Your ADU needs to be easily accessible for the occupants to get to the street. You may need a walkway that connects from the unit to the street. The walkway to the unit needs to be clear, clutter-free, and unobstructed. Consider investing in natural stone tiles, a smooth concrete path or precast pavers are good options for this. The passage between your house and the unit should also be clutter-free.
Your requirement of privacy from the ADU/DADU will depend on who the future occupant will be. For example, if it’s your family member, the ADU may not need to be isolated and private from the main building. The front patio or front door can face your backyard entrance, providing a harmonious the living arrangement with personal connection. You could also make use of window blinds, trees, and plants to serve as subtle privacy screens.
On the other hand, if you plan to rent out the unit to strangers, privacy can be a deal-breaker. Imagine having a stranger live in your yard. Would you want them to have a view of what you do in your leisure time? I guess not, and the discomfort could be mutual.
Consider constructing the porch to face another direction other than your backyard entrance. You might want to install natural privacy screens such as shrubs, trees, and plants. Likewise, take additional steps like creating a fence, window blinds, and adding additional side or back entrances for an added sense of seclusion. These simple and inexpensive steps can go a long way in ensuring a comfortable living arrangement, and privacy for you and the ADU occupant.
Due to the small nature of ADUs, space is of utmost concern. People prefer to have a bathroom, kitchen, living, sleeping and sometimes even washer/dryer space in about 400-1200 sqft of area. For this reason, if each detail is not planned right, things can get quite cramped. The process of optimizing space starts from the designing step and goes all the way till the choice of color, placement of windows and even choice of paint color.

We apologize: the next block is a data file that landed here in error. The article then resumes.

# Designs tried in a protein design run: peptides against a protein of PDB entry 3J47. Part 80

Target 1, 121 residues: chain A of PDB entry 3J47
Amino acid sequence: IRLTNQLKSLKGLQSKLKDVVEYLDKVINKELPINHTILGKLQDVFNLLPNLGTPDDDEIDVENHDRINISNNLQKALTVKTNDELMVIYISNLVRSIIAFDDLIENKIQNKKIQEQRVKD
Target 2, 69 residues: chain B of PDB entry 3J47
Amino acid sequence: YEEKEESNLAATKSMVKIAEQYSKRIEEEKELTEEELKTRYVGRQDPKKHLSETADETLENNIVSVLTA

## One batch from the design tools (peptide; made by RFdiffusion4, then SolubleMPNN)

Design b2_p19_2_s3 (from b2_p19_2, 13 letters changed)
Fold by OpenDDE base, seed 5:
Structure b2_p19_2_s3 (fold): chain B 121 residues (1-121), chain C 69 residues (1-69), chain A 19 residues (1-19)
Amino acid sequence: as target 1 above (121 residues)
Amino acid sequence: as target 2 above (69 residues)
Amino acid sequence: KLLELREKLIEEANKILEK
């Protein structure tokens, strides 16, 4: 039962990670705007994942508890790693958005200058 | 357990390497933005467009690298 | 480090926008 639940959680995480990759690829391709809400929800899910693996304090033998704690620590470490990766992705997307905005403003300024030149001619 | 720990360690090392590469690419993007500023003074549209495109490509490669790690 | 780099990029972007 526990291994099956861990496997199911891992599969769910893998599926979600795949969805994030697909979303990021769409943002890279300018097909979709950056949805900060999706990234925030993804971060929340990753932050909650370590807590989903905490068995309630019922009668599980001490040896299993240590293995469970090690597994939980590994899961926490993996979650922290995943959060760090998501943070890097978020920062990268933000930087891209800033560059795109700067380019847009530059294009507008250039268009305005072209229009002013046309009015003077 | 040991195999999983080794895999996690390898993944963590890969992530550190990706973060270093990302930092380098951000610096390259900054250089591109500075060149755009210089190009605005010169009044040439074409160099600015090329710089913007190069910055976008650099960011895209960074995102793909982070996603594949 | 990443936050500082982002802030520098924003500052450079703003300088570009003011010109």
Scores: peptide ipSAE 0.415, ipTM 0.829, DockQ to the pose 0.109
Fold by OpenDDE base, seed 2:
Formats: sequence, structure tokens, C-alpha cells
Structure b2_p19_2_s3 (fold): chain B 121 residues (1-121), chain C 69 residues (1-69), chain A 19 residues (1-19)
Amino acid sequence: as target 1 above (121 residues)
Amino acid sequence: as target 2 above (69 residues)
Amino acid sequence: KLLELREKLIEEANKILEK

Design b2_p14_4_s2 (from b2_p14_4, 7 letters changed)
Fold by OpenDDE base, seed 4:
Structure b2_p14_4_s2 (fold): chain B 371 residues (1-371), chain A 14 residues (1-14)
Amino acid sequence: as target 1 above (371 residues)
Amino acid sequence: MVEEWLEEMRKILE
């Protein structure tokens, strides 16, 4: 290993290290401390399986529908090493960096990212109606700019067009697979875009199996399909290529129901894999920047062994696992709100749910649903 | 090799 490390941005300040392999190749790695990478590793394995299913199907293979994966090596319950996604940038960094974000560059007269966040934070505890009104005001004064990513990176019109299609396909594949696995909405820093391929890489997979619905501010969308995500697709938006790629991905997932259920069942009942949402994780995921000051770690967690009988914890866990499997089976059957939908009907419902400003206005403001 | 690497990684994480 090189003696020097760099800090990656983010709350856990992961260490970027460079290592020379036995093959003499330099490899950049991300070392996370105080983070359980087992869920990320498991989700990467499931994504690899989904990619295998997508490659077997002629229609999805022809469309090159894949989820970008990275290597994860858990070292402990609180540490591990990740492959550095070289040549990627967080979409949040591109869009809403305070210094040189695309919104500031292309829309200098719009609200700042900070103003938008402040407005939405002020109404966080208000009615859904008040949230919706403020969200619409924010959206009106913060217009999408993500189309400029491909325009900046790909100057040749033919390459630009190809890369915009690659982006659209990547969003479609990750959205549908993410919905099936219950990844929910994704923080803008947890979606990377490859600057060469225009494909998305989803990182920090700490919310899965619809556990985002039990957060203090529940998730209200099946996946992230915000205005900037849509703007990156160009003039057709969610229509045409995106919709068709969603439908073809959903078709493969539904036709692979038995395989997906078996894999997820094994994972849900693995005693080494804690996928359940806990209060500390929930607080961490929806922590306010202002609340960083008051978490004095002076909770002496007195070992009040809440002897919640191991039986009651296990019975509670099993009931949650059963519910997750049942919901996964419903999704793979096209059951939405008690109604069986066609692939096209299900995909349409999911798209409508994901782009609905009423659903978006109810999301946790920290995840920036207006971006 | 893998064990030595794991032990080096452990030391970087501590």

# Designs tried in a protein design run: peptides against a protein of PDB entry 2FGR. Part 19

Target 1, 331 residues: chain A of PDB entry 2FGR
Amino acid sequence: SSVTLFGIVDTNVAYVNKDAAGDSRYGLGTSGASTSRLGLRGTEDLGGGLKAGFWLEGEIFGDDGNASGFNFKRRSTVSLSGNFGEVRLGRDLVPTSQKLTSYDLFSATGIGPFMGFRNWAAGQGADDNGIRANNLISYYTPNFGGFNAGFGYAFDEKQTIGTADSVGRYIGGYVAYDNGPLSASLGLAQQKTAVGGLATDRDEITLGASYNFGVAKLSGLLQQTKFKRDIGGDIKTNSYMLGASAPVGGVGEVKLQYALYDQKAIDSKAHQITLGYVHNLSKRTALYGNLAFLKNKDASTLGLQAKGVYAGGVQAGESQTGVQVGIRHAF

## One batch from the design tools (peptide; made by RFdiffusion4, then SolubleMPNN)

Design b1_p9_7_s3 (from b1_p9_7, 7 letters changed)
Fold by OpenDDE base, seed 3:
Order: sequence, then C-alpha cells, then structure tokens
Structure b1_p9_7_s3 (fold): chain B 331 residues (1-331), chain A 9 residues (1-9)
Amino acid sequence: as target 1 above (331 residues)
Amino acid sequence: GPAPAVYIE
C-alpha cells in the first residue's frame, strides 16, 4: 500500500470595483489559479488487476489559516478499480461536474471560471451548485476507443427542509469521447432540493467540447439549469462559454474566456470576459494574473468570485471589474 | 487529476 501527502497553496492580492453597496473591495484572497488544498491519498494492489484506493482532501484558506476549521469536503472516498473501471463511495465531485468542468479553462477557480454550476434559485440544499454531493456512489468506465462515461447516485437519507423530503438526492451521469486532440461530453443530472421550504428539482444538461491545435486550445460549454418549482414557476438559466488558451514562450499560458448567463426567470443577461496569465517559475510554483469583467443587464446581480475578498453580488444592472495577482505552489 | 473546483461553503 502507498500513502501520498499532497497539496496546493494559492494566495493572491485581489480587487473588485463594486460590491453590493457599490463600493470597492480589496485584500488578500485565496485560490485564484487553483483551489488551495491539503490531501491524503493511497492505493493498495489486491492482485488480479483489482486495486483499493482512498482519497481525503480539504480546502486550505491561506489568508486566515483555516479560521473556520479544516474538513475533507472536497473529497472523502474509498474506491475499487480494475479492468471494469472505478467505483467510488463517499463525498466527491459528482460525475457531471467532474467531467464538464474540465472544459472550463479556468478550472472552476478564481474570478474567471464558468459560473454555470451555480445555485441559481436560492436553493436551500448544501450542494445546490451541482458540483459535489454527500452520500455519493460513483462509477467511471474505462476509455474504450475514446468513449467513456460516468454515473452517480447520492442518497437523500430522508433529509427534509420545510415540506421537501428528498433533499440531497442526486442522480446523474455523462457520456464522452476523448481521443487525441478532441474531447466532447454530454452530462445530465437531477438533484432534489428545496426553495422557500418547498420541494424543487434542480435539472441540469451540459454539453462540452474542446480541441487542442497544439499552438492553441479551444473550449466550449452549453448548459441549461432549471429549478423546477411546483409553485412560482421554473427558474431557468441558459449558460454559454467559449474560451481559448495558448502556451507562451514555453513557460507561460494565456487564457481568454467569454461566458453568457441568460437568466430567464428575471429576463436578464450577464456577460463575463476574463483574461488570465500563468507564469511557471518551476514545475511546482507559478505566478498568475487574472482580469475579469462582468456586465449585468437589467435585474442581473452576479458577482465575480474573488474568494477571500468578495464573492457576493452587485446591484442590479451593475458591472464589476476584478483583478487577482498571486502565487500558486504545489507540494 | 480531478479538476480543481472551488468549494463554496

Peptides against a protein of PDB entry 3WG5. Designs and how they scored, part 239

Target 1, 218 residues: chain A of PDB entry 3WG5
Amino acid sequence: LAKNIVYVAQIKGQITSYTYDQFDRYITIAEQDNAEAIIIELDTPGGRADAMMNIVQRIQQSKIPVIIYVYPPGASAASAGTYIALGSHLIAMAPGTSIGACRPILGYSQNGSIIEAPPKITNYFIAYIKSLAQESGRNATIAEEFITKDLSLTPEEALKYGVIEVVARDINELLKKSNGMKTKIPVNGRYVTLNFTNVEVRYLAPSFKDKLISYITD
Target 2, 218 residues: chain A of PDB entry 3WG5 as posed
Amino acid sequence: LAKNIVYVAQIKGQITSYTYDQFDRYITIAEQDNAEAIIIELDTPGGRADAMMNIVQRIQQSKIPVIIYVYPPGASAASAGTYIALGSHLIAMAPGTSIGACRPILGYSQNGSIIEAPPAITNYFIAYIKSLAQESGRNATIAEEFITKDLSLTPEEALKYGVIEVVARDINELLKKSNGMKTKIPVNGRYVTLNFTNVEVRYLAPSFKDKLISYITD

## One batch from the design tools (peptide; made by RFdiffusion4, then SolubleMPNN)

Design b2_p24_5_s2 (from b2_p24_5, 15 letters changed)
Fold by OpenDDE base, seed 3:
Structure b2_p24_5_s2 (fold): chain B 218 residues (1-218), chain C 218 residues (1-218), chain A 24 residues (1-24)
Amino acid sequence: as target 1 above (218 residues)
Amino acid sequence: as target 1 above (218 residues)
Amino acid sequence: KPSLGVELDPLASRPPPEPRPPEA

Wall-mounted storage, for example, is key to reducing clutter, and this works in every part of the unit. Consider hanging the TV on the wall, along with some shelves. Make use of wall-mounted shelves in the bathroom as the linen closet. You can also have furniture made that can also act as a storage unit, and bedroom furniture that can double as a settee (they make those now), or a Murphy bed if you are going for a ADU smaller than 300 sqft. The more wall-mounted storage options and space-saving features you give your ADU’s occupant, the freer space they’ll have on their floor. Opt for foldable chairs and tables to make more room when needed. The same goes for appliances. Use of smaller stoves, dishwashers, and stackable washer/dryer can help with space optimization as well.
Lolark Contractors Can Help
If you want to increase the value of your home with an ADU, gain extra space or hope to save time and money during construction, our five key tips can point you in the right direction.
However, don’t be mistaken, building a tiny home is not as easy as it sounds. If you want to get the keys to your dream ADU without breaking your bank, you’ll need a quality and affordable contractor to manage your project from start to finish.
Our team of skilled engineers, architects and construction crew has extensive experience in residential construction, including ADUs. Check out our recent ADU projects and estimates at https://lolarkcontractors.com/attached-detached-suites/
We know where the major and minor challenges lie and how to overcome them without breaking a sweat or the bank. We’re glad to give you the keys to your dream space on time and within budget. Contact us now for a FREE consultation and quote.